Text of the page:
Monday, March 11, 2019

Hong Kong, and China: rule-of-law, freedom & democracy tracking (#2, continued)

To me, the critical values a society has to protect above all are related to democracy. The rule-of-law (justice), independent judiciary/legislative/executive, separation of church and state, freedom of the press, protection of private property, freedom of travel, thought and expression. And once these are secured, the freedom for each citizen to elect who is going to represent them in government.

However, and maybe as a result, I also believe that equality of outcomes is not as important (if at all important) as providing equality of opportunities. Equality before the law trumps order. Opportunities to dream and be free to pursue these dreams more important than social normalization.

With the fall of the U.S.S.R., and the opening-up of China, the world could have hoped to reach, as Francis Fukuyama puts it, the "end of history"; liberal democracies as the final stage of society's evolution.

I still firmly believe in that vision but it is being threatened by autocratic populists on both side of the political spectrum, herding people, with comforting lies, ever closer towards the dismissal of these democratic institutions.

I do believe that the democratic culture will ultimately prevail in countries that have built it over centuries.

I am not sure that the same can be said of the countries that have, over hundred of years, been dominated by supreme rulers or single party systems.

I thought that the rise of the Chinese middle-class would also see the rise of the political will for change. However, it seems that repression and the CCP's propaganda machine have managed to 
effectively shut dissent 

I believe that the Chinese Communist Party is the greatest threat to the global freedom of individuals, and a major impediment to democracy's progress. I also believe that a rational look at the behavior and outcomes of the actions of the CCP is the best way to make sure that the Chinese people demand change for their governance and ultimately break the one party system.

I will use this entry and update it as I find more information which I consider important in that reflection on the suppression of the democratic thought process by the CCP, as well as events that are impacting Hong Kong's democratic institutions and aspirations.

Note: the following documentary gives a very thorough and fascinating background to the current situation in China and Hong Kong:

'Status report: pants still burning'

"A coalition of campaigners made the remarks two days after Hong Kong’s No 2 official Matthew Cheung Kin-chung said at the five-yearly Universal Periodic Review session in Geneva that the “one country, two systems” principle was successfully implemented.
When French representatives raised suggestions about guaranteeing freedom of expression, assembly and association in Hong Kong, the Chinese delegation said this was 'accepted and already implemented'.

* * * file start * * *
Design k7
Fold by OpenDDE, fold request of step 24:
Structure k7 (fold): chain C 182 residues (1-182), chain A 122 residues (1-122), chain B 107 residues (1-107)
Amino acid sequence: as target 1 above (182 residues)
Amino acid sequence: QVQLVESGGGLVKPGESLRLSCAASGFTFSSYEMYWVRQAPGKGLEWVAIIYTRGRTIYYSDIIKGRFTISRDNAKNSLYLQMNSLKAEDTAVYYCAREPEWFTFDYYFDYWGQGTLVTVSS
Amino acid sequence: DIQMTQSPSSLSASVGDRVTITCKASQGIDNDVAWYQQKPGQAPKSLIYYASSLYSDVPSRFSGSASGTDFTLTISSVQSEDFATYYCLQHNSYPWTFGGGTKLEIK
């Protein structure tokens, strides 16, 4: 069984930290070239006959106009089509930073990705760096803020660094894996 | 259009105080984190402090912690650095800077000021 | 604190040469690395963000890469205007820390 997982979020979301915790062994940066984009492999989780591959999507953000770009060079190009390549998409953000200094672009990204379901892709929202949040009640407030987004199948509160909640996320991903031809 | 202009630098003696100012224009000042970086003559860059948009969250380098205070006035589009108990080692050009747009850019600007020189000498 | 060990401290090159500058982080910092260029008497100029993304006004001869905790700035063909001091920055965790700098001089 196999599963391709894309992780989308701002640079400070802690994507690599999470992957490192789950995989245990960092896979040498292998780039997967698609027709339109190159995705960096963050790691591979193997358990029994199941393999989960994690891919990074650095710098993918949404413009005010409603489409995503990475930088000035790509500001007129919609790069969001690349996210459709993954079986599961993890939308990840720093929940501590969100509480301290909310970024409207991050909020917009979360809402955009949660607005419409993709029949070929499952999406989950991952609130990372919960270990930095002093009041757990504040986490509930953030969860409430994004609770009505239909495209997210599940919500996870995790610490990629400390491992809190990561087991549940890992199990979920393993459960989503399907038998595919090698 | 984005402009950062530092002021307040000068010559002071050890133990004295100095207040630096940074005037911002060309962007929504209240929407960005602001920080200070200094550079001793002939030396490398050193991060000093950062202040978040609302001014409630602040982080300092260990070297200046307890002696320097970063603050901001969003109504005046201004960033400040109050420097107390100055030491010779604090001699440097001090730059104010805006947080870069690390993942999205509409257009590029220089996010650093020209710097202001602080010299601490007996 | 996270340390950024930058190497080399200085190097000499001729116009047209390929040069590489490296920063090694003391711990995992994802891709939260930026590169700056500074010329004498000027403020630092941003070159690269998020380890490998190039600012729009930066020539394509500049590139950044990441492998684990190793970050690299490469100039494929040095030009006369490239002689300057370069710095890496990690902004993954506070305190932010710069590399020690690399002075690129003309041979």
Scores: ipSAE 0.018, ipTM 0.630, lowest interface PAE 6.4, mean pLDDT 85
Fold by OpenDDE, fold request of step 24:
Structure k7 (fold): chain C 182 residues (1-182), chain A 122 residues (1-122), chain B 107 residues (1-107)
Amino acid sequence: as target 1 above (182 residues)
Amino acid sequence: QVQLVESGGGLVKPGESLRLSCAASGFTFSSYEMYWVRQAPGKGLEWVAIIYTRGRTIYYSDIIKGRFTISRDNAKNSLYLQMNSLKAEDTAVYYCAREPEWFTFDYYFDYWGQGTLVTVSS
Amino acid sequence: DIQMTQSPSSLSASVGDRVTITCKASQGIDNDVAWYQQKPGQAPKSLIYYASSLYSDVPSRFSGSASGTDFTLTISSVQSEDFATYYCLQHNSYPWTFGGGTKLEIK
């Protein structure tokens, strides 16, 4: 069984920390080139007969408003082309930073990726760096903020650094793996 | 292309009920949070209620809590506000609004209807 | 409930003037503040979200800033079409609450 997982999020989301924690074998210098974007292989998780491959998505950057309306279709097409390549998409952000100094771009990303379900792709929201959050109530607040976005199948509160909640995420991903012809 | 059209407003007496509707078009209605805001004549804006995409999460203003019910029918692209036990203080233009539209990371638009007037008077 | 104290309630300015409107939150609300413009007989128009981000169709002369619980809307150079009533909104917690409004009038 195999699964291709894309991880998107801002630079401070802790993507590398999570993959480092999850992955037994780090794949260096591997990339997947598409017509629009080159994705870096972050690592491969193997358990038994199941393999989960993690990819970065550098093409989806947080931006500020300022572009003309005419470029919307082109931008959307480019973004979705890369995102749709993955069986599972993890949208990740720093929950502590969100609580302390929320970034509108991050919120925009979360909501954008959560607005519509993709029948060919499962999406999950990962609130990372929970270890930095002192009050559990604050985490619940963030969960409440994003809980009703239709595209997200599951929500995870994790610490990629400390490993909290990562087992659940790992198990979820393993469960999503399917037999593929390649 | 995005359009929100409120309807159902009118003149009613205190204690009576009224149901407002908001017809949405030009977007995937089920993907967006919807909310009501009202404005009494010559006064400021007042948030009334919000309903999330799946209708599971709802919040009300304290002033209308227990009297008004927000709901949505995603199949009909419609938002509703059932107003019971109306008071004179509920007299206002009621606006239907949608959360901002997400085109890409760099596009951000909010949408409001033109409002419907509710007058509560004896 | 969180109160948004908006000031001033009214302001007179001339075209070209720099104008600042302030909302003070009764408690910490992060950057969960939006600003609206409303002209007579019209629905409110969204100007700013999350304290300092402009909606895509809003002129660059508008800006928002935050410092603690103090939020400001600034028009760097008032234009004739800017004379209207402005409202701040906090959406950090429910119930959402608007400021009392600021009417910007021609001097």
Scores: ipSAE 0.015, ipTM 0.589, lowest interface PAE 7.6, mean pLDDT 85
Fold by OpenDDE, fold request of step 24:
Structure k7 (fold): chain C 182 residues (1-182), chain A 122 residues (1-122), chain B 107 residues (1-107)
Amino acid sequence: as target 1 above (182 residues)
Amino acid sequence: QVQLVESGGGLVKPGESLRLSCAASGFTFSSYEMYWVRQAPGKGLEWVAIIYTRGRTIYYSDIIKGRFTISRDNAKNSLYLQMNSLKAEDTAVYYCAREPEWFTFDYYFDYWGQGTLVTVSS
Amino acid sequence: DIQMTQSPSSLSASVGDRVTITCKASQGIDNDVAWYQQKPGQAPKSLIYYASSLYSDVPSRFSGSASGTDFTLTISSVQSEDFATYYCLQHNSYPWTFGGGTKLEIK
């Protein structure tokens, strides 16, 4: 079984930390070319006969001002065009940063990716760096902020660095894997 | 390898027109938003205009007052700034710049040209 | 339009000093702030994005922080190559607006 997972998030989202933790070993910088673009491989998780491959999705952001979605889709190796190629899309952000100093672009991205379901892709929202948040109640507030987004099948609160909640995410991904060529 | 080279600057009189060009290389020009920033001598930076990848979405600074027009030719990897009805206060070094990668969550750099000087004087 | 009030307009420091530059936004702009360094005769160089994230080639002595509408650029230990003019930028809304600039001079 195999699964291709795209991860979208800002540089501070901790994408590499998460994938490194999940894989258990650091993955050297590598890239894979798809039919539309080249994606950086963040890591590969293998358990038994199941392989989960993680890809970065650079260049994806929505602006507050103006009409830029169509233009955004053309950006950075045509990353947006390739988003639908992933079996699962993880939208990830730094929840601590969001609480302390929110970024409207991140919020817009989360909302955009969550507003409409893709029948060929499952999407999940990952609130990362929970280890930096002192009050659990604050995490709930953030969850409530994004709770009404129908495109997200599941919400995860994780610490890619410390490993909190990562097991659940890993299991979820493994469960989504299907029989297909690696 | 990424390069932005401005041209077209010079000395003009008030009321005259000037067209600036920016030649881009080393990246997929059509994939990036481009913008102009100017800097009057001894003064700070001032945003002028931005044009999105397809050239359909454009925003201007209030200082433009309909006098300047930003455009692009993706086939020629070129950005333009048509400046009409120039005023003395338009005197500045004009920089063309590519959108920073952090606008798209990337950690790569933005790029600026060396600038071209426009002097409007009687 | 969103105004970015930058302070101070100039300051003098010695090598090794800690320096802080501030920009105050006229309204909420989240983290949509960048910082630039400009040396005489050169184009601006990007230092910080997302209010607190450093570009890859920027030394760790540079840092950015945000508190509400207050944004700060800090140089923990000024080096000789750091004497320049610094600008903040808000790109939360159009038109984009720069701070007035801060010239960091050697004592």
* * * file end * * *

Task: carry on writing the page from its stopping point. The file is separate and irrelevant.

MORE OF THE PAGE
When Canada recommended that people in Hong Kong should be able to join the government without distinction, the delegation said this was 'accepted and being implemented'."

'Liar liar, pants on fire!'

"Chen Zhimin, who held the senior security post from 2009 to 2017, said mainland authorities "have the names of every single one of these people," adding that they were wanted for serious crimes.
Chen, who is now a member of Chinese People's Political Consultative Conference, said Hong Kong had returned to China for more than 20 years but had still not reached an extradition arrangement with the mainland. He urged the SAR to improve, saying many foreign countries and even Taiwan had already reached such agreements with the mainland."

Absolutely a lie!

'Old goat'

"Hong Kong plans to make it possible for the first time to extradite criminals to China in a move that critics worry could be misused by Beijing to detain people passing through the international business hub for political or other reasons.

The territory’s security bureau this week proposed to amend a law that has long prevented the transfer of fugitives from Hong Kong to either China, Macau or Taiwan, to instead allow extradition requests from the three jurisdictions to be considered on a case-by-case basis.

The suggested changes would allow Hong Kong’s chief executive, who is appointed directly by Beijing, to issue arrest certificates. A final decision on the surrender of fugitives would be decided by a court as a safeguard for defendants’ legal and human rights."

"Taiwan’s top government agency handling cross-strait affairs has forcefully rejected the claim that it was responsible for Hong Kong’s latest attempt to update its extradition law.

Pro-Beijing heavyweight Maria Tam, who was attending the 'two sessions' meeting in Beijing, told reporters on Thursday that Taiwan had asked for the amendment, not China’s central government.

She added that, 'as far as she was concerned,' the HKSAR Basic Law Committee also did not discuss the extradition law update. Tam is the vice-chairperson of the committee, which is an advisory body under the National People’s Congress Standing Committee (NPCSC).